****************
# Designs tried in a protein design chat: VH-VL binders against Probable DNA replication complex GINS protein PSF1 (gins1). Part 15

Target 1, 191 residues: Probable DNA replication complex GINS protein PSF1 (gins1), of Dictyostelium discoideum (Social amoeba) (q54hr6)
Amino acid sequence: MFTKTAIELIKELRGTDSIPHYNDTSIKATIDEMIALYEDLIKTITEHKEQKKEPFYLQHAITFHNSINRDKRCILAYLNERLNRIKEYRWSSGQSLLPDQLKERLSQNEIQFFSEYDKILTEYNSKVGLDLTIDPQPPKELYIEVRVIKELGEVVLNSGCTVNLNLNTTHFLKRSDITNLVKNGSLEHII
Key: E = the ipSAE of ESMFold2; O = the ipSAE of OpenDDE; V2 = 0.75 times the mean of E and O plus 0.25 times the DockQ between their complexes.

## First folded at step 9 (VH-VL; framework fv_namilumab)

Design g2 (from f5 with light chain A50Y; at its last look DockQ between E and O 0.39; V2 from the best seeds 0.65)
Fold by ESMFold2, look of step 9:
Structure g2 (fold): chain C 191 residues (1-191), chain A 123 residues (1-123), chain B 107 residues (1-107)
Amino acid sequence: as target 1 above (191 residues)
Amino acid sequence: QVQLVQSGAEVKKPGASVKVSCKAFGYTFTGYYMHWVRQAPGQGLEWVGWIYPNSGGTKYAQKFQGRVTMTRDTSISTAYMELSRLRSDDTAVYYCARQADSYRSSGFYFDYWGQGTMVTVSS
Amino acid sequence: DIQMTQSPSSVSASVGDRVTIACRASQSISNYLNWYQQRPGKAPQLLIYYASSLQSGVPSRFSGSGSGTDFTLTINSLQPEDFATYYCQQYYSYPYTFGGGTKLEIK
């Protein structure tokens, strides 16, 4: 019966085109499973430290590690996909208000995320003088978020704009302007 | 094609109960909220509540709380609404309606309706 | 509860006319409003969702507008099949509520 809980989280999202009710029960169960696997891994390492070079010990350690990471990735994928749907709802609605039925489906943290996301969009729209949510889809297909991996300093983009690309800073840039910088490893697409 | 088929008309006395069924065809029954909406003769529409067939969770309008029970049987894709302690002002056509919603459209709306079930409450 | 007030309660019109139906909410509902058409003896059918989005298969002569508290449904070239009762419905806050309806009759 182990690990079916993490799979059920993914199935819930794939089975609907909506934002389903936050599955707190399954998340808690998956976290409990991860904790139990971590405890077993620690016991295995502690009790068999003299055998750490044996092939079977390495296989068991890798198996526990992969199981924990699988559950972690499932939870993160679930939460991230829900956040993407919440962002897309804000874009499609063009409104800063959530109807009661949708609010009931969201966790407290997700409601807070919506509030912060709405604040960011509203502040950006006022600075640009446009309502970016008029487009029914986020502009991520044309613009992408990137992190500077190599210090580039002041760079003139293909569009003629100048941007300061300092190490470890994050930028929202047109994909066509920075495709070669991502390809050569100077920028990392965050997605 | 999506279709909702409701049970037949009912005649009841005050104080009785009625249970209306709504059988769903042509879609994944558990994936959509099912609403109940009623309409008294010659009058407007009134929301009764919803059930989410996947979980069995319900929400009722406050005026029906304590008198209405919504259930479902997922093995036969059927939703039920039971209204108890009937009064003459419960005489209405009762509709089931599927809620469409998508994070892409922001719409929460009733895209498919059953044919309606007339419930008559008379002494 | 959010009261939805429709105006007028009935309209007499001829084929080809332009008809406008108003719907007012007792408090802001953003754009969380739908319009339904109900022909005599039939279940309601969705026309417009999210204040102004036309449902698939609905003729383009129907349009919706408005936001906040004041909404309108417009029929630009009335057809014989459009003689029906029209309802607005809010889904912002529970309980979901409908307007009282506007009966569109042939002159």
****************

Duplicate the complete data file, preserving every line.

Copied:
# Designs tried in a protein design chat: VH-VL binders against Probable DNA replication complex GINS protein PSF1 (gins1). Part 15

Target 1, 191 residues: Probable DNA replication complex GINS protein PSF1 (gins1), of Dictyostelium discoideum (Social amoeba) (q54hr6)
Amino acid sequence: MFTKTAIELIKELRGTDSIPHYNDTSIKATIDEMIALYEDLIKTITEHKEQKKEPFYLQHAITFHNSINRDKRCILAYLNERLNRIKEYRWSSGQSLLPDQLKERLSQNEIQFFSEYDKILTEYNSKVGLDLTIDPQPPKELYIEVRVIKELGEVVLNSGCTVNLNLNTTHFLKRSDITNLVKNGSLEHII
Key: E = the ipSAE of ESMFold2; O = the ipSAE of OpenDDE; V2 = 0.75 times the mean of E and O plus 0.25 times the DockQ between their complexes.

## First folded at step 9 (VH-VL; framework fv_namilumab)

Design g2 (from f5 with light chain A50Y; at its last look DockQ between E and O 0.39; V2 from the best seeds 0.65)
Fold by ESMFold2, look of step 9:
Structure g2 (fold): chain C 191 residues (1-191), chain A 123 residues (1-123), chain B 107 residues (1-107)
Amino acid sequence: as target 1 above (191 residues)
Amino acid sequence: QVQLVQSGAEVKKPGASVKVSCKAFGYTFTGYYMHWVRQAPGQGLEWVGWIYPNSGGTKYAQKFQGRVTMTRDTSISTAYMELSRLRSDDTAVYYCARQADSYRSSGFYFDYWGQGTMVTVSS
Amino acid sequence: DIQMTQSPSSVSASVGDRVTIACRASQSISNYLNWYQQRPGKAPQLLIYYASSLQSGVPSRFSGSGSGTDFTLTINSLQPEDFATYYCQQYYSYPYTFGGGTKLEIK
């Protein structure tokens, strides 16, 4: 019966085109499973430290590690996909208000995320003088978020704009302007 | 094609109960909220509540709380609404309606309706 | 509860006319409003969702507008099949509520 809980989280999202009710029960169960696997891994390492070079010990350690990471990735994928749907709802609605039925489906943290996301969009729209949510889809297909991996300093983009690309800073840039910088490893697409 | 088929008309006395069924065809029954909406003769529409067939969770309008029970049987894709302690002002056509919603459209709306079930409450 | 007030309660019109139906909410509902058409003896059918989005298969002569508290449904070239009762419905806050309806009759 182990690990079916993490799979059920993914199935819930794939089975609907909506934002389903936050599955707190399954998340808690998956976290409990991860904790139990971590405890077993620690016991295995502690009790068999003299055998750490044996092939079977390495296989068991890798198996526990992969199981924990699988559950972690499932939870993160679930939460991230829900956040993407919440962002897309804000874009499609063009409104800063959530109807009661949708609010009931969201966790407290997700409601807070919506509030912060709405604040960011509203502040950006006022600075640009446009309502970016008029487009029914986020502009991520044309613009992408990137992190500077190599210090580039002041760079003139293909569009003629100048941007300061300092190490470890994050930028929202047109994909066509920075495709070669991502390809050569100077920028990392965050997605 | 999506279709909702409701049970037949009912005649009841005050104080009785009625249970209306709504059988769903042509879609994944558990994936959509099912609403109940009623309409008294010659009058407007009134929301009764919803059930989410996947979980069995319900929400009722406050005026029906304590008198209405919504259930479902997922093995036969059927939703039920039971209204108890009937009064003459419960005489209405009762509709089931599927809620469409998508994070892409922001719409929460009733895209498919059953044919309606007339419930008559008379002494 | 959010009261939805429709105006007028009935309209007499001829084929080809332009008809406008108003719907007012007792408090802001953003754009969380739908319009339904109900022909005599039939279940309601969705026309417009999210204040102004036309449902698939609905003729383009129907349009919706408005936001906040004041909404309108417009029929630009009335057809014989459009003689029906029209309802607005809010889904912002529970309980979901409908307007009282506007009966569109042939002159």